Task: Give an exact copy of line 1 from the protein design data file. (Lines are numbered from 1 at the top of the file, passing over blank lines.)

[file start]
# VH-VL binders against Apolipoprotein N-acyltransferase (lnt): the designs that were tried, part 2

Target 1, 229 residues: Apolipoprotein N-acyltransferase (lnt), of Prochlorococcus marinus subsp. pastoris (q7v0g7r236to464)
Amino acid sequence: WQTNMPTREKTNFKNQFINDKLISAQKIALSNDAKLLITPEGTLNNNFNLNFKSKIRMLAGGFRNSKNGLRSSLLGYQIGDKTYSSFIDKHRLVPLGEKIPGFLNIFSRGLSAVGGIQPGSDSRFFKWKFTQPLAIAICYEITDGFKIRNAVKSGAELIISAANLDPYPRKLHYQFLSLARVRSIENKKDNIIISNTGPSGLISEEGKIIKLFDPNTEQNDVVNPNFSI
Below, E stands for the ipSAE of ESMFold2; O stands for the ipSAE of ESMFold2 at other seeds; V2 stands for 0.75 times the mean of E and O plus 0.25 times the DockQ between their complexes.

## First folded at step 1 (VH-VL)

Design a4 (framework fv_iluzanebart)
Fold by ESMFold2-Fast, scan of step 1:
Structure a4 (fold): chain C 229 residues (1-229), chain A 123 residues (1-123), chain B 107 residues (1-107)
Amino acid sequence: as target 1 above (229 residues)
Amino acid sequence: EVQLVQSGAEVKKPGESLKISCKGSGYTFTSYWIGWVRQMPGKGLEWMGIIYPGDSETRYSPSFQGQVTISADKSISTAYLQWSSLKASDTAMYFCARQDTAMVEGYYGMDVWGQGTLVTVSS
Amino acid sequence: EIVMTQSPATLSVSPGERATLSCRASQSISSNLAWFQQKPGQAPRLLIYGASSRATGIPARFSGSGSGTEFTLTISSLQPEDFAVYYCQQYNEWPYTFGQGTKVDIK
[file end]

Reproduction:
# VH-VL binders against Apolipoprotein N-acyltransferase (lnt): the designs that were tried, part 2